Adegas Galegas D. Pedro Soutomaior Albarino 2016
Perfect for the Holydays, the bracing minerality may well be the secret weapon that Albariño delivers to the table. It naturally works with many flavors. Fantastic with stuffing, turkey, and vegetables, try it with roasted acorn squash with pomegranate glaze, or kale, apple and manchego salad!
After achieving prominence for producing world-class Albarino and becoming one of the strongest boutique brands in Spain, Adegas Galegas was acquired by the most prominent group of growers in Galicia in 2012. This group of knowledgeable growers and winemakers has been able to update the cellars and continue improving the vineyard management practices in Adegas Galegas’s historic vineyards. Shortly thereafter, Asunción Carballo was brought in as head winemaker and now leads a team dedicated to producing wines of true regional character coupled with modern and cutting edge winemaking. Asunción Carballo has the distinction of being the highest ranked Spanish white winemaker by Robert Parker’s Wine Advocate, and represents a new wave of talented, young female winemakers in Spain.
Under this new management, Adegas Galegas has expanded their vineyard holdings to produce Godello from the Monterrei appellation, and Mencía from Bierzo.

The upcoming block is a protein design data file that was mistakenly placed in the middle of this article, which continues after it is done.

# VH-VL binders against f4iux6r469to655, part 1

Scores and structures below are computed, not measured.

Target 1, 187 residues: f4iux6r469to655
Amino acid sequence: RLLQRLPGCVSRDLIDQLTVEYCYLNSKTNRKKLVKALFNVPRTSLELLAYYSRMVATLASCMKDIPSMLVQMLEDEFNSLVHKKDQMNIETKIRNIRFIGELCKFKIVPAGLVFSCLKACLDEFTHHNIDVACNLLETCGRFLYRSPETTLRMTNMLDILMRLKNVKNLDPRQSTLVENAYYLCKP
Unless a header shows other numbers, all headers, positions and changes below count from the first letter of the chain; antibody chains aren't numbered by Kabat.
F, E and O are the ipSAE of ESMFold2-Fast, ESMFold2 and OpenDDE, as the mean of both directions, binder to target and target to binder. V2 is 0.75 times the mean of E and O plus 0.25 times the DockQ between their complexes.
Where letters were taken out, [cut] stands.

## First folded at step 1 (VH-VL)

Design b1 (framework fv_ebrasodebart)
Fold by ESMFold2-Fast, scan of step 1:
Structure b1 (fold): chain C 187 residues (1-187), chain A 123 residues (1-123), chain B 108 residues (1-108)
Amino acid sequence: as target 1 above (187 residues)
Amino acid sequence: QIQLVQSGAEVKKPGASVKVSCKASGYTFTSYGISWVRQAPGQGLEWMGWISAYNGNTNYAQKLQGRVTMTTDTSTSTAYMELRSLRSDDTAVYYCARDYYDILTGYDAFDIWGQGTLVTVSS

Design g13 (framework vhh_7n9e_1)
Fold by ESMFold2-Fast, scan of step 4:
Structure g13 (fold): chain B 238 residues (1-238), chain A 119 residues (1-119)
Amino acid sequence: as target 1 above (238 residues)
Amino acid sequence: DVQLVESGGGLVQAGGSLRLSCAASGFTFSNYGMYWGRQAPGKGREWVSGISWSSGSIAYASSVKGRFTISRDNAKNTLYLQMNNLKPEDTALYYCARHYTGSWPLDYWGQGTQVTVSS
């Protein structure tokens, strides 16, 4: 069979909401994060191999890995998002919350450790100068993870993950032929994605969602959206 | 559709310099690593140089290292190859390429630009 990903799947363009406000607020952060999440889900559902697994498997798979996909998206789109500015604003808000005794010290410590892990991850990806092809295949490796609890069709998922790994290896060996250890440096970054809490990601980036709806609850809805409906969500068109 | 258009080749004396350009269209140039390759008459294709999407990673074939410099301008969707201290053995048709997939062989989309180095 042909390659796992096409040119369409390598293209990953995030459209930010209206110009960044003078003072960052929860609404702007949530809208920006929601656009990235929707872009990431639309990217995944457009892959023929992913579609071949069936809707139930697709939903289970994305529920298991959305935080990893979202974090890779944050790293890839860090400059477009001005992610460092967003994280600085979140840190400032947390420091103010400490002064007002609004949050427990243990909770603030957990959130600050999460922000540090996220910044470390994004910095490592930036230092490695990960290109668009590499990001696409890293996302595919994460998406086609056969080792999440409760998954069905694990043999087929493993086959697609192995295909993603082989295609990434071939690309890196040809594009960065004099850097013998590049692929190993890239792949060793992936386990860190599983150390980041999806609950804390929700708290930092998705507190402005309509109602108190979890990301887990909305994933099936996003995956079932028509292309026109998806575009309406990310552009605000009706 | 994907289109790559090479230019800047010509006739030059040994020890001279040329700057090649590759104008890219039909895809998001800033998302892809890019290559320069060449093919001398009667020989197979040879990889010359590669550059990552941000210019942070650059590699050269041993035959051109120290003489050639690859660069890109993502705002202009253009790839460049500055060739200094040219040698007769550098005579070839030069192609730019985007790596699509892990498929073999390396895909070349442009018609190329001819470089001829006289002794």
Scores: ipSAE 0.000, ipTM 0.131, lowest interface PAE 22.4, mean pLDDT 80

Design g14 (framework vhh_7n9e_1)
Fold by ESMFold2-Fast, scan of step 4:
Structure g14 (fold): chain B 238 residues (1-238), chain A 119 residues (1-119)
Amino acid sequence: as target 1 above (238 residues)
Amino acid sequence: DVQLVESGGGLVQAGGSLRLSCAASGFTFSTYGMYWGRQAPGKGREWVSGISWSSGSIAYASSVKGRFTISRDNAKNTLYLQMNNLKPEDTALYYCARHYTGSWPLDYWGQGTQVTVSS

Named after the rías, or estuarine inlets, that flow as far as 20 miles inland, Rías Baixas is an Atlantic coastal region with a cool and wet maritime climate. The entire region claims soil based on granite bedrock, but the inlets create five subregions of slightly different growing environments for its prized white grape, Albariño.
Val do Salnés on the west coast is said to be the birthplace of Albariño; it is the coolest and wettest of all of the regions. Having been named as the original subregion, today it has the most area under vine and largest number of wineries.
Ribeira do Ulla in the north and inland along the Ulla River is the newest to be included. It is actually the birthplace of the Padrón pepper!
Soutomaior is the smallest region and is tucked up in the hills at the end of the inlet called Ria de Vigo. Its soils are light and sandy over granite.
O Rosal and Condado do Tea are the farthest south in Rías Baixas and their vineyards actually cover the northern slopes of the Miño River, facing the Vinho Verde region in Portugal on its southern bank.
Albariño gives this region its fame and covers 90% of the area under vine. Caiño blanco, Treixadura and Loureira as well as occasionally Torrontés and Godello are permitted in small amounts in blends with Albariño. Red grapes are not very popular but Mencía, Espadeiro and Caiño Tinto are permitted and grown.
Bright and aromatic with distinctive floral and fruity characteristics, Albariño has enjoyed a surge in popularity and an increase in plantings over the last couple of decades. Thick skins allow it to withstand the humid conditions of its homeland, Rías Baixas, Spain, free of malady, and produce a weighty but fresh white. Somm Secret—Albariño claims dual citizenship in Spain and Portugal. Under the name Alvarinho, it thrives in Portugal’s northwestern Vinho Verde region, which predictably, borders part of Spain’s Rías Baixas.